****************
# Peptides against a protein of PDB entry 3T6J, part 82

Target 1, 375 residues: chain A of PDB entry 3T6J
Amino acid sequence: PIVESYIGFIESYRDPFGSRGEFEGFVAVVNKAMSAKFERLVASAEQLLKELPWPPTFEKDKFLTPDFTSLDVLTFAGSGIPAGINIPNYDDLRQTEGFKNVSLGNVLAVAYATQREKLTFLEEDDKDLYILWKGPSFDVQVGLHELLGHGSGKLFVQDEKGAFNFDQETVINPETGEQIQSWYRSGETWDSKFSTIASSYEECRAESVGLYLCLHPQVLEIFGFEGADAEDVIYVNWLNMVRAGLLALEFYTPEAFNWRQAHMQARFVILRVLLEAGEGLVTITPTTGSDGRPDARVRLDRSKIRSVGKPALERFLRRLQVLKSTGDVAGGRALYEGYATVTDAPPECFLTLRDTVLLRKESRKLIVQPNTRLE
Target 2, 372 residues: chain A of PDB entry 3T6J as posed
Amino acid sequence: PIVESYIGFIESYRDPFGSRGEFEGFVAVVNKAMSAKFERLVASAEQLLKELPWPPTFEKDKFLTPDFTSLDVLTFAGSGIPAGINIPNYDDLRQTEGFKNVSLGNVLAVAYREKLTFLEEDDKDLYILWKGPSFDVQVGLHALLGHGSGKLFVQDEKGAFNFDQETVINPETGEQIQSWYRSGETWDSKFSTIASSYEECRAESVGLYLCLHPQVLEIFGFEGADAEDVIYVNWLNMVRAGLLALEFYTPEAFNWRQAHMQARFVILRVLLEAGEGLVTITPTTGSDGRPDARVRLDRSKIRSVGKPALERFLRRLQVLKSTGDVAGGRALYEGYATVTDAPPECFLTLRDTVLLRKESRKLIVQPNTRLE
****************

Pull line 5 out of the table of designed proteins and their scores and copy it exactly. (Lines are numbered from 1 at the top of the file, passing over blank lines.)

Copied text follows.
Amino acid sequence: PIVESYIGFIESYRDPFGSRGEFEGFVAVVNKAMSAKFERLVASAEQLLKELPWPPTFEKDKFLTPDFTSLDVLTFAGSGIPAGINIPNYDDLRQTEGFKNVSLGNVLAVAYREKLTFLEEDDKDLYILWKGPSFDVQVGLHALLGHGSGKLFVQDEKGAFNFDQETVINPETGEQIQSWYRSGETWDSKFSTIASSYEECRAESVGLYLCLHPQVLEIFGFEGADAEDVIYVNWLNMVRAGLLALEFYTPEAFNWRQAHMQARFVILRVLLEAGEGLVTITPTTGSDGRPDARVRLDRSKIRSVGKPALERFLRRLQVLKSTGDVAGGRALYEGYATVTDAPPECFLTLRDTVLLRKESRKLIVQPNTRLE